Bio: Kim Dal-Young
Born in Seoul, Korea in 1969, Ph.D. in Physics. He is currently a professor at Seoul National University of Science and Technology. Started SF creative activities by winning the 2019 SF Short Story Contest.
I have just no idea how I become to command such an operation. Even a few years ago, the situation on the Korean Peninsula was not so bad. Though the complete unification described in many futuristic novels in 20th century was not realized, a friendly atmosphere had been formed between South and North. Amid steady exchanges between the two Koreas, peaceful unification through communication and compromise seemed just not a dream. When I applied for the military academy, the thawing mood reached a climax. So just becoming a fine military officer was in my plan, not leading the suicide commando after only several years since I’d been commissioned.
Expectedly, it was the foreign power that broke the peaceful cooperation. Conflicts between the US and China had become more intensive and eventually both took military action. As North Korea took China side and South Korea took the US, in just a century, this land became a proxy battlefield for the powers of the world.
The aspects of war went in a completely different direction with our expectation. When the war was impending, the people around me were mistaken that allies would win and the Korean Peninsula would be unified, as we were more dominant in both economic scale and military power than the other party.
Contrary to most expectations, as the war broke out, the war was unilaterally progressing to allies’ disadvantage. The capital fell in just a few days, and even the General Headquarter got pushed to the edge of the Korean Peninsula in just three weeks. Was it because of armchair generals who don’t grasp a piece of reality? or Was it because they were just in a hurry to focus on regime stability by yelling outwardly, even they were aware of the reality? … Damn it.
As a company grade officer, I’d also cheated death several times, among the retreating troops. Maybe that’s why I haven’t so frustrated even when I received the operation order with 0% of surviving chance, because it seemed I would be killed in battle at any rate.
We’ve kept walking through mountains and passing across the middle of the Korean Peninsula for several days at night. The details of this operation order is to make special forces of 12 squad size armed with a nuclear backpack for each men, to infiltrate the rear of enemy. Hence it was absolutely forbidden to move during the day or across flatlands. There would be nothing but death to all if such a small element like us got detected in the middle of enemy occupied area. So flying beneath the radar of enemy is our top priority. It’s just like 99% of mission complete as long as we successfully get to the target area.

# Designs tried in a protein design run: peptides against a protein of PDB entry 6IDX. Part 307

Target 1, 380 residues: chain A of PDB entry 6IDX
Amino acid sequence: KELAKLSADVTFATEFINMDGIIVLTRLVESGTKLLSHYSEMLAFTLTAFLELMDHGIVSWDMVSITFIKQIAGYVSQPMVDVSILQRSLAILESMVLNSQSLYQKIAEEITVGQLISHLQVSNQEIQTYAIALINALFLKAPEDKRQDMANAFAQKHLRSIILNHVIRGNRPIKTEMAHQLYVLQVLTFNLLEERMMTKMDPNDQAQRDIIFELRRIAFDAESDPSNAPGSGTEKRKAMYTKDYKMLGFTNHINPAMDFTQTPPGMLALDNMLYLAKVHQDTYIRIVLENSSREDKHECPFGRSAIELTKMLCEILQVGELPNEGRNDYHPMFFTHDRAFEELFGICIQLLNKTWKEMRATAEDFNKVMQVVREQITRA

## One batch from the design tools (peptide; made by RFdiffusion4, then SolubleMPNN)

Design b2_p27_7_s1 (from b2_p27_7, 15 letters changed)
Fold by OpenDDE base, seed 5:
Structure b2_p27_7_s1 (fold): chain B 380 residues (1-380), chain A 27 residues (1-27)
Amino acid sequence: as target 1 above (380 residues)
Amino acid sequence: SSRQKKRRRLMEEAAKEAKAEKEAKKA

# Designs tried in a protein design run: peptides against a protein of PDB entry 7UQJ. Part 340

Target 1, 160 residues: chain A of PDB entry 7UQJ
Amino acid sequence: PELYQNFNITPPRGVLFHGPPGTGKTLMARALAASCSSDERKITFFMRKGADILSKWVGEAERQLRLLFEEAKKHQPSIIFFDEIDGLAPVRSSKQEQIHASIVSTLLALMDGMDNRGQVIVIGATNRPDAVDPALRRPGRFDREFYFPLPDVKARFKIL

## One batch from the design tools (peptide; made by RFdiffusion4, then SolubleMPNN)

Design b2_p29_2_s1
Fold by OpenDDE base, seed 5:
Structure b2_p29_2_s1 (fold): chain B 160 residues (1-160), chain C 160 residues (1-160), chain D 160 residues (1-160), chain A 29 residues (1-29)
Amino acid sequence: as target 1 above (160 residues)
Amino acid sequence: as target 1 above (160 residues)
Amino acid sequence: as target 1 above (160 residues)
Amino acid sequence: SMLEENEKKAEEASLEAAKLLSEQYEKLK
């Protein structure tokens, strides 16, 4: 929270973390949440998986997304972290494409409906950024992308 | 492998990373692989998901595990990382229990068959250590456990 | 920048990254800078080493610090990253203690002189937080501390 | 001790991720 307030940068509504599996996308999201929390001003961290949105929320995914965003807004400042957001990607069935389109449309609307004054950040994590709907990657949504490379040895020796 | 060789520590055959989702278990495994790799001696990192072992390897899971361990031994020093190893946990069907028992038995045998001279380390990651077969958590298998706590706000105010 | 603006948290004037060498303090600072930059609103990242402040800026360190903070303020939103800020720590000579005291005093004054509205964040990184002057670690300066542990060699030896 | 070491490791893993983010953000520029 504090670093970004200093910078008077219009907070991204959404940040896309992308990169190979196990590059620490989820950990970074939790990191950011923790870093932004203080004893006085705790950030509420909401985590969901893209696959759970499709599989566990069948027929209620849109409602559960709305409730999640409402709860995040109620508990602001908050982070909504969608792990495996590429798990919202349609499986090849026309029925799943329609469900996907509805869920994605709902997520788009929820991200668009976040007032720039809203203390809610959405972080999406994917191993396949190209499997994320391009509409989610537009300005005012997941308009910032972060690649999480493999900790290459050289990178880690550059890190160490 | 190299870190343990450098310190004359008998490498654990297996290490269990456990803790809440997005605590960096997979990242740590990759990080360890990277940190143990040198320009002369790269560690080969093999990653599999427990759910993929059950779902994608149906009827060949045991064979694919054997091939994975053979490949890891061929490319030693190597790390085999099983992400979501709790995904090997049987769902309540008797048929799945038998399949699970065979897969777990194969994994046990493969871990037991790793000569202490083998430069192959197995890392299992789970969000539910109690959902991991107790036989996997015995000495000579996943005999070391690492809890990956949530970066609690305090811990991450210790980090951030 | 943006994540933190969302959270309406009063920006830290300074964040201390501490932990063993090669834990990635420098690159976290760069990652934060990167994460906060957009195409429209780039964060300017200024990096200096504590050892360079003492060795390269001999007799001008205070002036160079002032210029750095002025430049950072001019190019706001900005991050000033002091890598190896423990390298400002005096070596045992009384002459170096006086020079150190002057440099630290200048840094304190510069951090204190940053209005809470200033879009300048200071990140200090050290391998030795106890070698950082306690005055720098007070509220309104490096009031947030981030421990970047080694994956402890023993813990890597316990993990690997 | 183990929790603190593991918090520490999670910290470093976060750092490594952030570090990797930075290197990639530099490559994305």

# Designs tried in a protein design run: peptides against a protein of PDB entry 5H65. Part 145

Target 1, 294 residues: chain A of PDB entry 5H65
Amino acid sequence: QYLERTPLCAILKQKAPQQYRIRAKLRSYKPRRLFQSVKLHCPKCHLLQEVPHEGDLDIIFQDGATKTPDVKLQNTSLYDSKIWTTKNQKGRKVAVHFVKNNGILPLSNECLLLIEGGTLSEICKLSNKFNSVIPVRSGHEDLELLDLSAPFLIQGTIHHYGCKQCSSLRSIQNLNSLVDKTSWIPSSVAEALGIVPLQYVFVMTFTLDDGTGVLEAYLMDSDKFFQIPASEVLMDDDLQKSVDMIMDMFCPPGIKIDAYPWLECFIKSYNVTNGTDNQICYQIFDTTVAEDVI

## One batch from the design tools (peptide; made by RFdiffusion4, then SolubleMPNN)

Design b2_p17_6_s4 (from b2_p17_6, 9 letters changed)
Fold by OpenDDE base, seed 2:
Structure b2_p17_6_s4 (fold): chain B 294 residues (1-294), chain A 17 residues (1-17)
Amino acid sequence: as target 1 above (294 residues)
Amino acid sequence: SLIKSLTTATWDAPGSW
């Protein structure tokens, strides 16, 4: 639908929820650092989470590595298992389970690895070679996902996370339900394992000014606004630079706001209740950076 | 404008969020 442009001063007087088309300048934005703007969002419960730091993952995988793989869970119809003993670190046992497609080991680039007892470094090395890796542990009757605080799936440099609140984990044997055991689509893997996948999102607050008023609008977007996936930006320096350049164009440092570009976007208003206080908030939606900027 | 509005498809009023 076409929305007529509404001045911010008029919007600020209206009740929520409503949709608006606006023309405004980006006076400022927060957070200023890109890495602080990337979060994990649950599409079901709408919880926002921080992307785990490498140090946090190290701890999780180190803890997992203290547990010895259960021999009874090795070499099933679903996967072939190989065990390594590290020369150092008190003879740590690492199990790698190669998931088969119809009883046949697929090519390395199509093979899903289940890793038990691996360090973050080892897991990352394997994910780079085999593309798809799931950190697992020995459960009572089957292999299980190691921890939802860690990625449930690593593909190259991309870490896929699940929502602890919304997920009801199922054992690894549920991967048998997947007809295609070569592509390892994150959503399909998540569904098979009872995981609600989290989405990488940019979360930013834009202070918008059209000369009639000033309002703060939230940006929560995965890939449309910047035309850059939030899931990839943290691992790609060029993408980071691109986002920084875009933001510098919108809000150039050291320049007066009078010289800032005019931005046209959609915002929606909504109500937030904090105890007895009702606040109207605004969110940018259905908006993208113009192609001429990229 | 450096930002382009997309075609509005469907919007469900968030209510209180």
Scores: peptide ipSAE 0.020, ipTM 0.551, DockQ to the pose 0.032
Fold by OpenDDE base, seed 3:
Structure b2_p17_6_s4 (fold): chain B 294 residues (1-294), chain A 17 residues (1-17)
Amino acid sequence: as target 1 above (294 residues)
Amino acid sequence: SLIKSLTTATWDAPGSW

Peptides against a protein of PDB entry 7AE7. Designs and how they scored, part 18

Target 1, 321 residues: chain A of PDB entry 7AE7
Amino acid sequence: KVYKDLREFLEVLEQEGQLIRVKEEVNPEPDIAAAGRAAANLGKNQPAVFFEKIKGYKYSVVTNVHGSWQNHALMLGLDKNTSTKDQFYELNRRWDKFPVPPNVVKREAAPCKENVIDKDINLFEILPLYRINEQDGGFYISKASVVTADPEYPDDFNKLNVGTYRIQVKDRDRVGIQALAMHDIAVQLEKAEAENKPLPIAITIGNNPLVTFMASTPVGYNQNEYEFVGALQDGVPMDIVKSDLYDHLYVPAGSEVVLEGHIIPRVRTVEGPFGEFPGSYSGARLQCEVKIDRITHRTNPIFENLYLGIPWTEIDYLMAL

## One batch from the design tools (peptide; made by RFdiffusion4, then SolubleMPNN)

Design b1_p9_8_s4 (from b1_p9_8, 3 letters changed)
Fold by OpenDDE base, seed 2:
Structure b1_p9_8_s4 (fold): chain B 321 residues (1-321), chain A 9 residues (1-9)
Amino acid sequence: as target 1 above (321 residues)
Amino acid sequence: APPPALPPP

During the day, we buried individual surviving units in the ground, so-called ‘cocoon’, and took some rest inside of it. The cocoon was devised to make soldiers breath even if they’re sealed under the ground by activating the aerating system, and also it could flow out their excretion. During the night, we walked as swiftly as possible along the mountain path. The elastic combat boots, which increase walking speed and provide reaction force on uphill path, gave us greater mobility than normal infantry. And due to the combat uniform made of heating fiber, we were able to endure the freezing cold of January. A GPS device was equipped on my bullet-proof helmet, made of reinforced ceramics, which was supplied to commanders. Well, our defeat seemed quite certain but, the quality of combat equipment supplied to those who were going to die was not that bad.
The mission was all same for spread 12 squads. No matter what cost, fly beneath the radar of enemy to the target area and burn their capital and the general headquarter to the ground. This would not enough to seize the chance to victory, but if their commanding system is destroyed, their warfare will won’t last long. Then probably the ceasefire negotiation will begin.
After passing another mountain peak, GPS showed that we eventually reached to the target area. Perhaps my squad made it first, or all other squads got failed.
This place is where I’m going to die, and now, the dawn of January 21th in 2068 is the time to face my death.
Though I’m just about to meet death, I have no thought of running away. It would be worth to devote my life for my country as a man. Wouldn’t it be an honor as a soldier if my country, my homeland, my comrades could turn the tide of the war, at the sacrifice of myself. Even if I could save my life today by running away from this battlefield, I have no idea how many days I could survive, as an officer of the troops just about to lose.
I just did let my men take a last rest, who all had passed through the half of the Peninsula, then another military officer and I prepared to execute our last mission. We took out the nuclear bomb from the backpack and assembled a detonator. I thought I was ready to die but my hands couldn’t stop trembling.
When all the preparation had done, we both officers telepathically took out and smoked cigarettes. A long drag on the last cigarette… which is allowed even for the prisoner on death row.
Exploding the bomb at a crucial moment was not my mission, but for the other officer. After smoking the last cigarette, the other military officer, who was equipped with thorough party character and political ideas rather than me, resolutely raised and activated the detonator by shouting loudly.
“LONG LIVE the Democratic People’s Republic of Korea!”
In a tiny moment of several seconds for nuclear chain reaction, what I saw was the heart of enemy, the light of the Blue House (the South Korean presidential residence).